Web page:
A wave of overdose has led the West Virginia Board of Pharmacy to designate a nerve pain medication called gabapentin as a "drug of concern."
Mike Goff, acting executive director of the board, conveyed concerns on Tuesday about lawmakers about the drug, which is sold under the brand name Neurontin and is used to treat conditions such as seizures and pain caused by shingles, reported The Charleston Gazette-Mail.
"There has been a large increase in the number of gabapentin waivers," and overdose, Goff said.
The number of deaths from drug-related overdoses has increased from 36 in 2012 to 106 cases last year, Goff said. He added that his board of directors has begun to track the sales of the drug.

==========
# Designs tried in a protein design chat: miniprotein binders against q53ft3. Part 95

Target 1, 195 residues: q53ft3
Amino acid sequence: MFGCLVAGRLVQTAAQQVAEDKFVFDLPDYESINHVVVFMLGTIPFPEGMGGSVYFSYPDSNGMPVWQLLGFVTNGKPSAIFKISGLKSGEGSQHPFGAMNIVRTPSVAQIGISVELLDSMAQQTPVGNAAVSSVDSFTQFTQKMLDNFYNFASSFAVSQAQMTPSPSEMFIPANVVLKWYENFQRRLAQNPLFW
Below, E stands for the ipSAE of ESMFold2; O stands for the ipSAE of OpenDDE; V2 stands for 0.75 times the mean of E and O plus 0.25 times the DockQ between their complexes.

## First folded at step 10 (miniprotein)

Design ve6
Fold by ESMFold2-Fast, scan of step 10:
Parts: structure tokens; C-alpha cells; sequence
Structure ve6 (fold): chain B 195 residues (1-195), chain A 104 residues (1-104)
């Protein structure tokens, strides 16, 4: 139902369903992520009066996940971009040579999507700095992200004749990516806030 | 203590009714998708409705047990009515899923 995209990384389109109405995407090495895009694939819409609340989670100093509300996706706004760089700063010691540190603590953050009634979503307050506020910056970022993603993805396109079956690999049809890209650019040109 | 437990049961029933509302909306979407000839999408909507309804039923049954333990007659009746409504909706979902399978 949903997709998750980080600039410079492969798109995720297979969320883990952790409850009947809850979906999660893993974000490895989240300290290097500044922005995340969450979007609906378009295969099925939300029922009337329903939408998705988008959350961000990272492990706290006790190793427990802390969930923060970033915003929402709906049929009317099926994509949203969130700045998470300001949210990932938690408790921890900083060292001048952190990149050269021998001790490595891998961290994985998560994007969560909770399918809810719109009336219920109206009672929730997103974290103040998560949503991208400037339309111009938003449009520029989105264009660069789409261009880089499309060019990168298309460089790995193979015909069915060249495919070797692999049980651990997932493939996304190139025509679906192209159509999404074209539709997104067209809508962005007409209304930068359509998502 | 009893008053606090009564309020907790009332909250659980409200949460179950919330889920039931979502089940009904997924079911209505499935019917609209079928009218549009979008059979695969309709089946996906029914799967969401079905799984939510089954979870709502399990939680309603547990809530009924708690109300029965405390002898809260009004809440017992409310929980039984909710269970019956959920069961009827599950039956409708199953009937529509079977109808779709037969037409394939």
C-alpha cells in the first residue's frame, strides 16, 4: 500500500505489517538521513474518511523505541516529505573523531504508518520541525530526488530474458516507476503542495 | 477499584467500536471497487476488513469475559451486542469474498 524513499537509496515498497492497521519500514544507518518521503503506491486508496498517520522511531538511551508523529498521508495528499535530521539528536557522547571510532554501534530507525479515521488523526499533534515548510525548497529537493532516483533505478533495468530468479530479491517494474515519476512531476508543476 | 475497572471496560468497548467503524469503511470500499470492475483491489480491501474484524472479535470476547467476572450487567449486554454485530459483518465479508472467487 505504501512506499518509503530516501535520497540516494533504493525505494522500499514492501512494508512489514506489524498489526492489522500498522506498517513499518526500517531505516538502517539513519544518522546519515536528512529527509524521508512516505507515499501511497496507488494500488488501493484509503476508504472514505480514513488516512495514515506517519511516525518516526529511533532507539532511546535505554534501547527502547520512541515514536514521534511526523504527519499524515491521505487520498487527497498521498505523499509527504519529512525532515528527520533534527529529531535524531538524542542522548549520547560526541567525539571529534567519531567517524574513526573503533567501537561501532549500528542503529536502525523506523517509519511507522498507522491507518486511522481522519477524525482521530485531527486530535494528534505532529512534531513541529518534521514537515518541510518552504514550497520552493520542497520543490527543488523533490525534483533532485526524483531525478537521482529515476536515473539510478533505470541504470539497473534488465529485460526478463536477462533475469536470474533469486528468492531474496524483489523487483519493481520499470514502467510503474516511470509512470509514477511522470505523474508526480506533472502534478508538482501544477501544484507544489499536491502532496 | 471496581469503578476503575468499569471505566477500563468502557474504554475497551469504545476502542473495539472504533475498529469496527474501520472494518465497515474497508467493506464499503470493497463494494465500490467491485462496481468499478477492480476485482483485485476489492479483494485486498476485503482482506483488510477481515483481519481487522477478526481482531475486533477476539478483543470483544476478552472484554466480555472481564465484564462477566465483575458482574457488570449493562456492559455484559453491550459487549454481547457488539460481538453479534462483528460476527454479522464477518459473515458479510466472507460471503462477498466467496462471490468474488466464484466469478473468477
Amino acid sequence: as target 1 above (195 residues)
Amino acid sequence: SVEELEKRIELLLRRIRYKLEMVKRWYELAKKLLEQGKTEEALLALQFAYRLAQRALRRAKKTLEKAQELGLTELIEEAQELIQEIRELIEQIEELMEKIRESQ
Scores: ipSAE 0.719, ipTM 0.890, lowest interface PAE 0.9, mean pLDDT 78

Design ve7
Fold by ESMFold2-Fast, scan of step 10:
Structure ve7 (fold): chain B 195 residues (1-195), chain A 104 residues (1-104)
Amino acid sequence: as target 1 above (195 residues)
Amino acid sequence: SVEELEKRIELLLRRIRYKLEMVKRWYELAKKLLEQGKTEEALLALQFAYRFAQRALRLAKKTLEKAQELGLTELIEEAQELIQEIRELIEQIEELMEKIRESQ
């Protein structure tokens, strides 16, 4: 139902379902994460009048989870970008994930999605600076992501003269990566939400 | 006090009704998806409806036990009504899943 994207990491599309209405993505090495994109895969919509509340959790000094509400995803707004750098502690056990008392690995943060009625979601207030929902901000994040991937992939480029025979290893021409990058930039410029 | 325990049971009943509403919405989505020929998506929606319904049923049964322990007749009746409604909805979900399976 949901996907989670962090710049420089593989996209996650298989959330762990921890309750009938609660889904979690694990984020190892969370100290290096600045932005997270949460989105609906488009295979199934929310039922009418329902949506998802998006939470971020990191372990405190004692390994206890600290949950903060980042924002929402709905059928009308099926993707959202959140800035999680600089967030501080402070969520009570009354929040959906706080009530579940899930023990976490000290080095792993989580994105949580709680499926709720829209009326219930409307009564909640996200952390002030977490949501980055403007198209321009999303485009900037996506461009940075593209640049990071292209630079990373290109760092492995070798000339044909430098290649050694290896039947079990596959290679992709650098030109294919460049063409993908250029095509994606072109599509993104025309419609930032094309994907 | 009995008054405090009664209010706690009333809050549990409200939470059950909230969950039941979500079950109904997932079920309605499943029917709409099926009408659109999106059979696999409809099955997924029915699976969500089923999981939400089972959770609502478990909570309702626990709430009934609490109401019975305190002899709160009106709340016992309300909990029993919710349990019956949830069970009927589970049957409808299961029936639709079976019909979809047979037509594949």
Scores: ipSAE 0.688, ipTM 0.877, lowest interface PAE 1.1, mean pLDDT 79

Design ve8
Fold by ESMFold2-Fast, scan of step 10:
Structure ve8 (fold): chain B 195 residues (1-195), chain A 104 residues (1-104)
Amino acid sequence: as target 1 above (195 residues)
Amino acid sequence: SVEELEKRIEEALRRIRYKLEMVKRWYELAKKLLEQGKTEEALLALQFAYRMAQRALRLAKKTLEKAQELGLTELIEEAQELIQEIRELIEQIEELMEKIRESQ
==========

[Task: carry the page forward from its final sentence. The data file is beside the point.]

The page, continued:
Separately, state lawmakers are expected to introduce legislation next month that classifies gabapentin as a controlled substance in West Virginia. The classification would increase the information requirements and probably reduce the amount of pills prescribed. A draft of a bill recently circulated by legislative staff targeting the opiate crisis also includes a proposal for new restrictions on gabapentin.
The US Food and Drug Administration. UU Approved gabapentin to treat seizures and pain caused by herpes zoster. The US Centers for Disease Control and Prevention UU They have promoted the drug as a safer alternative to prescription opioids.
"It has a market value in the streets," said the president of the West Virginia State Medical Association, Dr. Brad Henry. "It is being abused and meets the definition of a scheduled medication."
Ohio has been tracking drug sales with gabapentin for more than a year. Kentucky designated gabapentin as a controlled substance in July.